CT Lung Screening Patient Credits Mercy Health With Saving His Life

“I’m Elated!”

It’s not often that a cancer patient claims to feel elated after a diagnosis of lung cancer followed by surgery. But Roy Taylor credits his early intervention and excellent prognosis to the low-dose CT Lung Screening program at Mercy Health Lacks Cancer Center and to his outstanding Mercy Health surgeon.

roy-and-sue-taylorA smoker since age 18, Roy first became aware of Mercy Health’s low-dose CT Lung Screening while reading The Grand Rapids Press in 2014. He already had COPD and was wondering if it would be worth it to get the affordable scan to give him peace of mind.

Because Taylor met several criteria1 — including the fact that he had quit smoking at age 58 — he qualified for the affordable cost of just $100 per lung screening, which was not covered by his private insurance at that time, but are covered now. Ron’s third and fourth scans were covered by Medicare. Taylor’s primary care physician made the referral to Mercy Health.

 

So in 2014, when he was 64, he made an appointment for his first scan, which showed no signs of cancer. A year later, his second scan also came back negative. In 2016 his third scan indicated he had a small growth in the middle lobe of his right lung. He was scared and was aware that “the long-term prognosis for lung cancer is not good.”

Enter Dr. Bruce Shabahang, medical director of Thoracic Surgery. His advice for Taylor was to return in six months for another scan to see if there were any changes. His fourth scan showed significant changes.

roy-taylor-with-dr-shabahang-cr“My first thought,” said Taylor, “was to go get this right now and not wait.” Looking back he is glad that he followed Shabahang’s advice.

“Our standard protocol is to wait and see if there is a change and then pursue it further if necessary,” said Dr. Shabahang. Surgery followed in July 2016 that involved removing Taylor’s middle lobe, along with several lymph nodes.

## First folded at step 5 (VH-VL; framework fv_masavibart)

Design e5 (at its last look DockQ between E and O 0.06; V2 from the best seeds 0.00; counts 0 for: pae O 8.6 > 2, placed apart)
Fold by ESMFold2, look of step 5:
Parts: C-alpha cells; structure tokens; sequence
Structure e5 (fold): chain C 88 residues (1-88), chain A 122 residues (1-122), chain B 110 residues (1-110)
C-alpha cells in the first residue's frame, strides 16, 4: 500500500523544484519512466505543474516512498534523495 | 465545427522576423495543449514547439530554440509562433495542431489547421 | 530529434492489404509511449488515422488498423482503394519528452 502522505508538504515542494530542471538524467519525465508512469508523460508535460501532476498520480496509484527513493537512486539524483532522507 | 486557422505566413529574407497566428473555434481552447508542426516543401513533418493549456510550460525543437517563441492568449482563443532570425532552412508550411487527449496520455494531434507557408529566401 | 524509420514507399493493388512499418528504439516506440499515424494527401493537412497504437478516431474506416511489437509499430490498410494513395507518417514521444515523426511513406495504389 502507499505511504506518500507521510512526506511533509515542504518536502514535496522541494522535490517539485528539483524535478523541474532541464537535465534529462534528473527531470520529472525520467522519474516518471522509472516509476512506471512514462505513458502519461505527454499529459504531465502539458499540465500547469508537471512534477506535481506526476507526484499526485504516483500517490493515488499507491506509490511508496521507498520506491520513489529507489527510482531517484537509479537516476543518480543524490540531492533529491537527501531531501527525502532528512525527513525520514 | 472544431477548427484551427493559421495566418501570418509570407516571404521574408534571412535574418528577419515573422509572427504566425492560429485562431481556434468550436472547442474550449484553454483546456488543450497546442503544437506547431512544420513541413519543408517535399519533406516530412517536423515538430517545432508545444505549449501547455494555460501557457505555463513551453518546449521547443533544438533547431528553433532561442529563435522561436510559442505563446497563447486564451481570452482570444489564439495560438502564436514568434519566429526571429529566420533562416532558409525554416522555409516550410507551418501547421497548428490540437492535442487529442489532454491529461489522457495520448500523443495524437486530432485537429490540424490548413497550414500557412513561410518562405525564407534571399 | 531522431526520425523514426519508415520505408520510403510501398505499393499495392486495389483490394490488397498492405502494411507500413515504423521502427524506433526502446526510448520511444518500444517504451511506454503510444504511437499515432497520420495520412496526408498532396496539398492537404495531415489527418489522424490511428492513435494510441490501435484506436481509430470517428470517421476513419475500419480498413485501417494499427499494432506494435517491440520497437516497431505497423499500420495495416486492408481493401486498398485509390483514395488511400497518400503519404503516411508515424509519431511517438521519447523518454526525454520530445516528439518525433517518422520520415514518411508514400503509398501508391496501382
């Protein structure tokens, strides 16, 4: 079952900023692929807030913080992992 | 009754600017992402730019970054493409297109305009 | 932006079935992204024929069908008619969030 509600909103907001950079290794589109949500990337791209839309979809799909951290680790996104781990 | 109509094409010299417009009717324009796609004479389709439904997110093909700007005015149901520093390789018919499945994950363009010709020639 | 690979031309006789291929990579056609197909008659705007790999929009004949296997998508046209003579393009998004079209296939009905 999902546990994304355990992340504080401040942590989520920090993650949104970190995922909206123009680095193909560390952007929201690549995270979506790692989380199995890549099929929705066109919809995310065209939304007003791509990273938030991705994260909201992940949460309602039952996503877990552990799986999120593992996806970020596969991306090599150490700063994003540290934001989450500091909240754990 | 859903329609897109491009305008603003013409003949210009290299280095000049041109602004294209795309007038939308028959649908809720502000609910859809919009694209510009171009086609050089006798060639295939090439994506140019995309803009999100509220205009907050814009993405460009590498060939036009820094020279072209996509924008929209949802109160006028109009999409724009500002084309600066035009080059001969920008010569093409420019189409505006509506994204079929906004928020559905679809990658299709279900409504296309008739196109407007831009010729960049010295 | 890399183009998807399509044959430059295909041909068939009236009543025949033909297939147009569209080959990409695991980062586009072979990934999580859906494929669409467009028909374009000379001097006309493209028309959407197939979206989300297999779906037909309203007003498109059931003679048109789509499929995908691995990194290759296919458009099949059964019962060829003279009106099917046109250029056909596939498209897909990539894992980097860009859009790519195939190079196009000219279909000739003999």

Dr. Shabahang spoke with Roy and his wife Sue for a long time after the surgery. “He is a really caring guy who spent a lot of time with me, and the care I received at the hospital was great,” said Taylor. The surgeon told the couple that there was no apparent presence of disease following surgery and at that time Taylor’s cancer was completely resected, which are “pretty powerful words.” For the Taylors and their surgeon, “that was a really good day.”

Roy and Sue recall even more good news: “Dr. Shabahang was elated when he was able to tell us that, based on my stage of cancer, I would not require radiation or chemotherapy.”

Taylor’s advice to former smokers is this: “If it weren’t for that Mercy Health program, I’d be walking around with lung cancer and not know it until symptoms appeared, when it would probably be too late.”

“Since the program began in 2013, we have 1,000 people in our program, and 32 patients have been diagnosed with lung cancer,” said Mary May, oncology nurse at Mercy Health Lacks Cancer Center. We’re happy to report that the majority of those 32 patients have been diagnosed early.”

Between the COPD and the surgery, Taylor has lost about 15 percent of his lung capacity, but he isn’t complaining. “I owe my life to that program. Now I’ll be around to have fun with my grandkids.”

1Eligible patients must meet the following criteria:

  • Be between the ages of 55 to 77.
  • Have a smoking history of at least 30 pack years (one pack a day for 30 years or two packs a day for 15 years.)
  • Be a current smoker or one who quit smoking within the last 15 years.

Learn more at www.Mercyhealthlungscreening.com.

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